At a recent public meeting organized by MainStreet Truth or Consequences, attendees heard from the architects responsible for redesigning Foch Street downtown. The meeting was an update at the 65% completion point, and included information about stormwater harvesting, design elements, and landscaping choices.
After presenting the information and answering questions, key takeaways included:
- Given the choice between matching existing lighting at Healing Waters Plaza and introducing new solar lighting, most attendees preferred matching existing lighting. It was noted that City electric power is already partially solar.
- Public comment indicated that new bike racks are not needed on S. Foch St.
- In addition to signage at the intersections at Main and Broadway, signage along Foch could direct people to City Hall, businesses on McAdoo, and the river.
- There was no clear desire for a community board as part of the project. It was noted that a community board would need to be protected from the wind.
- There was a clear desire for festival-type lighting strung across S. Foch St. to entice visitors to the street. Several ideas were noted for poles on which to attach lighting – existing electric poles, sleeved removable poles, and using lasers directed at buildings instead of festival lights.
- There was general appreciation of the shade structure schematic for the front of Lee Belle, although there was also some concern about the metal material attracting heat.
- One audience member requested that bat houses be included in the design to house the bats currently living in an empty building on S. Foch that is under new ownership and may be torn down.
- There was clear preference for seeding the stormwater features instead of planting with only container plants. It was suggested to include interpretive signage explaining the function and benefit of the stormwater features. There was public interest in assisting with the weeding necessary to help the seeded native vegetation become established.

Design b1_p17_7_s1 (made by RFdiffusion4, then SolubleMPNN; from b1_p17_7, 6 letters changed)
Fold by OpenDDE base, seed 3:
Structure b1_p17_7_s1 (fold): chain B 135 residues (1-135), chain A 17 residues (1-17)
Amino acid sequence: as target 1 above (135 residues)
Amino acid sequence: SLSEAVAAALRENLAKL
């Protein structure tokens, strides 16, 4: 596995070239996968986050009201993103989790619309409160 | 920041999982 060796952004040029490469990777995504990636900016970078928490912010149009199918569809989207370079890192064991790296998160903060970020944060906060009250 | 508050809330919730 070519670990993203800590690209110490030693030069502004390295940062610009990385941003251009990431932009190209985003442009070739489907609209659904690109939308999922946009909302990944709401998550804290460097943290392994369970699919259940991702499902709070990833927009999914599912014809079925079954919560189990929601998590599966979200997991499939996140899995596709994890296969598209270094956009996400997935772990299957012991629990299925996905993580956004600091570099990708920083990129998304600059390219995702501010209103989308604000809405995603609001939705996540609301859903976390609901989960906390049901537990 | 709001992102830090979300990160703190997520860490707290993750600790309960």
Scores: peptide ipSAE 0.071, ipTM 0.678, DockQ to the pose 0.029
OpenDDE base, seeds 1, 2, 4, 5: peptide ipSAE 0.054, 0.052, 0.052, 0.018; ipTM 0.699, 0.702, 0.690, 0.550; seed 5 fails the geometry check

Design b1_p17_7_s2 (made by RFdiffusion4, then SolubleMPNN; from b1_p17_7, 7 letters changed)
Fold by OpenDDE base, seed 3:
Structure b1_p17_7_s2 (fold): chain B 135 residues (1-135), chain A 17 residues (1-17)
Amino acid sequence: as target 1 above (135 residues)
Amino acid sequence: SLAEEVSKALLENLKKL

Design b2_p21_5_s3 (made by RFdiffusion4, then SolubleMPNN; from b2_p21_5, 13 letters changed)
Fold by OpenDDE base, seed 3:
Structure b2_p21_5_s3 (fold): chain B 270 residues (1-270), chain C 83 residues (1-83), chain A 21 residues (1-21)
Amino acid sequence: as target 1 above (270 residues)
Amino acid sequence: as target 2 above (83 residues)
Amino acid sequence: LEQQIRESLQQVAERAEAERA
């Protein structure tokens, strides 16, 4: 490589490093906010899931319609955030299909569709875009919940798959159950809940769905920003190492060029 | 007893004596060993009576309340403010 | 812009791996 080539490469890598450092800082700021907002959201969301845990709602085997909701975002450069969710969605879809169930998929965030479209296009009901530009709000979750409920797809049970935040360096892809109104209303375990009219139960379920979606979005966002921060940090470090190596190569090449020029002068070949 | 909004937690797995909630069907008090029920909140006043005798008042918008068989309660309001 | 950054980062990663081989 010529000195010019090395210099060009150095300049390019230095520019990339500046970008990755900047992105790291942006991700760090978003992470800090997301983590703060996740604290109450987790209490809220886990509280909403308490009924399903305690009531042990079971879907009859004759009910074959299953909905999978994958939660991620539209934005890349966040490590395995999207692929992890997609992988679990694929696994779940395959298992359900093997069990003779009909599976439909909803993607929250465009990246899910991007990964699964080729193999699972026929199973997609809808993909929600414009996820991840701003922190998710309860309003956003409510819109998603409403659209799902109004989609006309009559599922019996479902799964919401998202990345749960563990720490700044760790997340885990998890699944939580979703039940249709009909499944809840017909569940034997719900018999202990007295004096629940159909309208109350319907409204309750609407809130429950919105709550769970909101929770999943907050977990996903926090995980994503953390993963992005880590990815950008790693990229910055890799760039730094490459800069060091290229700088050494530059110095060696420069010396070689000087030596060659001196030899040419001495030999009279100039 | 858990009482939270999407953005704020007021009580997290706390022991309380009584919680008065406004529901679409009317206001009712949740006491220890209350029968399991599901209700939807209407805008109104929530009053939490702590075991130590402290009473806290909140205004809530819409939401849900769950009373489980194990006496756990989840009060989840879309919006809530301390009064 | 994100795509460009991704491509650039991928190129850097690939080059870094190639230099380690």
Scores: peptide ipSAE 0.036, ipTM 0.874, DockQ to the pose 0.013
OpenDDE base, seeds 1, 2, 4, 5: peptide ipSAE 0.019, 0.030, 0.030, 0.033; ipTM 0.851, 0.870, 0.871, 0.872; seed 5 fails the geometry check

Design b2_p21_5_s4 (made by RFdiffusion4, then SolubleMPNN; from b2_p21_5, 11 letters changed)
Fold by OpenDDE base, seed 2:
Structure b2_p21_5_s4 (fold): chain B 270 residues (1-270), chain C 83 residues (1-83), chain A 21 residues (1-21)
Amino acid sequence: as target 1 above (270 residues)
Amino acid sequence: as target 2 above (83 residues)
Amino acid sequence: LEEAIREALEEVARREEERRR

The Foch Street redesign is due to T or C winning a grant from New Mexico MainStreet. The architects’ latest presentation is available for download.
After the Foch Street presentation, MainStreet Truth or Consequences Executive Director Linda DeMarino presented briefly on three downtown policy topics the organization will be exploring:
- Vacant Buildings: To encourage landlords to move quickly to fill downtown vacancies, some communities have offered incentives — or penalties.
- Chain Stores: Some communities have established policies that prohibit or limit national chains from opening in their historic downtown retail zones.
- Live/Work: Some communities have established zoning regulations that require tenants in retail storefronts to be genuine retail businesses with posted hours of operation.
DeMarino said that no specific proposals are under active consideration by MainStreet or the city, and the intention was simply to open up the topics for the community to begin thinking about. Anyone with feedback can email email@example.com with their thoughts.